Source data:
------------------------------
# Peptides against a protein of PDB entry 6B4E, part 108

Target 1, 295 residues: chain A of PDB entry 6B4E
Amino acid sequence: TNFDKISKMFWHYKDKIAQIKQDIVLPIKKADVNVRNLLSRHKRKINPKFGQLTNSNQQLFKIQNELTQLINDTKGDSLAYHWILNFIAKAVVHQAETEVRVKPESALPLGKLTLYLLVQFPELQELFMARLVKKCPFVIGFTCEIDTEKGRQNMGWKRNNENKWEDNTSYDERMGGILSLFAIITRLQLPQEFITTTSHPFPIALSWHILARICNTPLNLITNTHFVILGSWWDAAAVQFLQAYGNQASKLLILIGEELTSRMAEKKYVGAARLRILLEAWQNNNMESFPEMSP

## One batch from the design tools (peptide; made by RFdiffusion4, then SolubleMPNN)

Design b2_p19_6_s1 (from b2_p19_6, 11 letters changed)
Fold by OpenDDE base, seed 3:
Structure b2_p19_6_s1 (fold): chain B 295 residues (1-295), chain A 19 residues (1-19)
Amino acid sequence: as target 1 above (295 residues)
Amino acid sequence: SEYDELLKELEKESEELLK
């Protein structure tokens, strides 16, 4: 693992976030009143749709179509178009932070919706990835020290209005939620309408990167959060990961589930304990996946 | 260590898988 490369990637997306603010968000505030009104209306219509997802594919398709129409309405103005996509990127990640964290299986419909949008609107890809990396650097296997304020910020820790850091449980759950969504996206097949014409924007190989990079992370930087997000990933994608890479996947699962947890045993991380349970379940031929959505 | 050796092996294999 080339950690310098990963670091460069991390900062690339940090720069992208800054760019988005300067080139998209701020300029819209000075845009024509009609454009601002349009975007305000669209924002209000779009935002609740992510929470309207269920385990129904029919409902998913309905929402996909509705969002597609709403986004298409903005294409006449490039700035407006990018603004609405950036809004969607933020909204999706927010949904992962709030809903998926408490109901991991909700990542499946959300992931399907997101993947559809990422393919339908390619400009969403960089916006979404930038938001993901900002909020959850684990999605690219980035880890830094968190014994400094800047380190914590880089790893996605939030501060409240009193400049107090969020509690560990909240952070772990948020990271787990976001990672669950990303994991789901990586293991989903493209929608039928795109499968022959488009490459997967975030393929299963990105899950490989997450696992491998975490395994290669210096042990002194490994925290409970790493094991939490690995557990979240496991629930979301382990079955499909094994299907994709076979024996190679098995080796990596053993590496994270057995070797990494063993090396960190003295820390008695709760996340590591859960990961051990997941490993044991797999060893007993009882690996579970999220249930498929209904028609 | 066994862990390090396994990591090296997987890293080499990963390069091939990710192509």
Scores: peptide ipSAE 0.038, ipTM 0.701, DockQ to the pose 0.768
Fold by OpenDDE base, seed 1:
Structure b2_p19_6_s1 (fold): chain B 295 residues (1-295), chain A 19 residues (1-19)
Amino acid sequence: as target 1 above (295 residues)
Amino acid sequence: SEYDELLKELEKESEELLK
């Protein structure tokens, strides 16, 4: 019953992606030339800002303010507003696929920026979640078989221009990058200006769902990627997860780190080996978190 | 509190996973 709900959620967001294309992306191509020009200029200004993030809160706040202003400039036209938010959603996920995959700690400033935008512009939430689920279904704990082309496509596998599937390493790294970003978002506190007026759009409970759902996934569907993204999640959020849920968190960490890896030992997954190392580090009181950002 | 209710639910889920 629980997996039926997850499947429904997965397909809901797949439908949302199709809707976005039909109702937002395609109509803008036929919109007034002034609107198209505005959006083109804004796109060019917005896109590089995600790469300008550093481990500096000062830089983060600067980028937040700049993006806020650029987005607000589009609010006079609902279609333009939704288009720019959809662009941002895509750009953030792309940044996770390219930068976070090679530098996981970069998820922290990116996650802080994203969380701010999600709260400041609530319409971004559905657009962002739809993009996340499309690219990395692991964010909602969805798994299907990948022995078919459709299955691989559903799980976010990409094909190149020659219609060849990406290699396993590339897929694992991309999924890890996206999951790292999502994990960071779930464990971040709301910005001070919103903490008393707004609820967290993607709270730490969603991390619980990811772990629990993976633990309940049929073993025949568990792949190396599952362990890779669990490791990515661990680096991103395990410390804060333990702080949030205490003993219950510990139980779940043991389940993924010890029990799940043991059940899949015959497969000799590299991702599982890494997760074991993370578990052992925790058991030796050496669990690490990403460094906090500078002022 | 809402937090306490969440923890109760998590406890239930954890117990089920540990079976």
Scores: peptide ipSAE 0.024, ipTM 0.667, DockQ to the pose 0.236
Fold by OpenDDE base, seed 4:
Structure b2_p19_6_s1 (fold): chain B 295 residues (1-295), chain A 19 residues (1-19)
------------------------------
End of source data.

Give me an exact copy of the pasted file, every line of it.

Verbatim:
# Peptides against a protein of PDB entry 6B4E, part 108

Target 1, 295 residues: chain A of PDB entry 6B4E
Amino acid sequence: TNFDKISKMFWHYKDKIAQIKQDIVLPIKKADVNVRNLLSRHKRKINPKFGQLTNSNQQLFKIQNELTQLINDTKGDSLAYHWILNFIAKAVVHQAETEVRVKPESALPLGKLTLYLLVQFPELQELFMARLVKKCPFVIGFTCEIDTEKGRQNMGWKRNNENKWEDNTSYDERMGGILSLFAIITRLQLPQEFITTTSHPFPIALSWHILARICNTPLNLITNTHFVILGSWWDAAAVQFLQAYGNQASKLLILIGEELTSRMAEKKYVGAARLRILLEAWQNNNMESFPEMSP

## One batch from the design tools (peptide; made by RFdiffusion4, then SolubleMPNN)

Design b2_p19_6_s1 (from b2_p19_6, 11 letters changed)
Fold by OpenDDE base, seed 3:
Structure b2_p19_6_s1 (fold): chain B 295 residues (1-295), chain A 19 residues (1-19)
Amino acid sequence: as target 1 above (295 residues)
Amino acid sequence: SEYDELLKELEKESEELLK
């Protein structure tokens, strides 16, 4: 693992976030009143749709179509178009932070919706990835020290209005939620309408990167959060990961589930304990996946 | 260590898988 490369990637997306603010968000505030009104209306219509997802594919398709129409309405103005996509990127990640964290299986419909949008609107890809990396650097296997304020910020820790850091449980759950969504996206097949014409924007190989990079992370930087997000990933994608890479996947699962947890045993991380349970379940031929959505 | 050796092996294999 080339950690310098990963670091460069991390900062690339940090720069992208800054760019988005300067080139998209701020300029819209000075845009024509009609454009601002349009975007305000669209924002209000779009935002609740992510929470309207269920385990129904029919409902998913309905929402996909509705969002597609709403986004298409903005294409006449490039700035407006990018603004609405950036809004969607933020909204999706927010949904992962709030809903998926408490109901991991909700990542499946959300992931399907997101993947559809990422393919339908390619400009969403960089916006979404930038938001993901900002909020959850684990999605690219980035880890830094968190014994400094800047380190914590880089790893996605939030501060409240009193400049107090969020509690560990909240952070772990948020990271787990976001990672669950990303994991789901990586293991989903493209929608039928795109499968022959488009490459997967975030393929299963990105899950490989997450696992491998975490395994290669210096042990002194490994925290409970790493094991939490690995557990979240496991629930979301382990079955499909094994299907994709076979024996190679098995080796990596053993590496994270057995070797990494063993090396960190003295820390008695709760996340590591859960990961051990997941490993044991797999060893007993009882690996579970999220249930498929209904028609 | 066994862990390090396994990591090296997987890293080499990963390069091939990710192509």
Scores: peptide ipSAE 0.038, ipTM 0.701, DockQ to the pose 0.768
Fold by OpenDDE base, seed 1:
Structure b2_p19_6_s1 (fold): chain B 295 residues (1-295), chain A 19 residues (1-19)
Amino acid sequence: as target 1 above (295 residues)
Amino acid sequence: SEYDELLKELEKESEELLK
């Protein structure tokens, strides 16, 4: 019953992606030339800002303010507003696929920026979640078989221009990058200006769902990627997860780190080996978190 | 509190996973 709900959620967001294309992306191509020009200029200004993030809160706040202003400039036209938010959603996920995959700690400033935008512009939430689920279904704990082309496509596998599937390493790294970003978002506190007026759009409970759902996934569907993204999640959020849920968190960490890896030992997954190392580090009181950002 | 209710639910889920 629980997996039926997850499947429904997965397909809901797949439908949302199709809707976005039909109702937002395609109509803008036929919109007034002034609107198209505005959006083109804004796109060019917005896109590089995600790469300008550093481990500096000062830089983060600067980028937040700049993006806020650029987005607000589009609010006079609902279609333009939704288009720019959809662009941002895509750009953030792309940044996770390219930068976070090679530098996981970069998820922290990116996650802080994203969380701010999600709260400041609530319409971004559905657009962002739809993009996340499309690219990395692991964010909602969805798994299907990948022995078919459709299955691989559903799980976010990409094909190149020659219609060849990406290699396993590339897929694992991309999924890890996206999951790292999502994990960071779930464990971040709301910005001070919103903490008393707004609820967290993607709270730490969603991390619980990811772990629990993976633990309940049929073993025949568990792949190396599952362990890779669990490791990515661990680096991103395990410390804060333990702080949030205490003993219950510990139980779940043991389940993924010890029990799940043991059940899949015959497969000799590299991702599982890494997760074991993370578990052992925790058991030796050496669990690490990403460094906090500078002022 | 809402937090306490969440923890109760998590406890239930954890117990089920540990079976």
Scores: peptide ipSAE 0.024, ipTM 0.667, DockQ to the pose 0.236
Fold by OpenDDE base, seed 4:
Structure b2_p19_6_s1 (fold): chain B 295 residues (1-295), chain A 19 residues (1-19)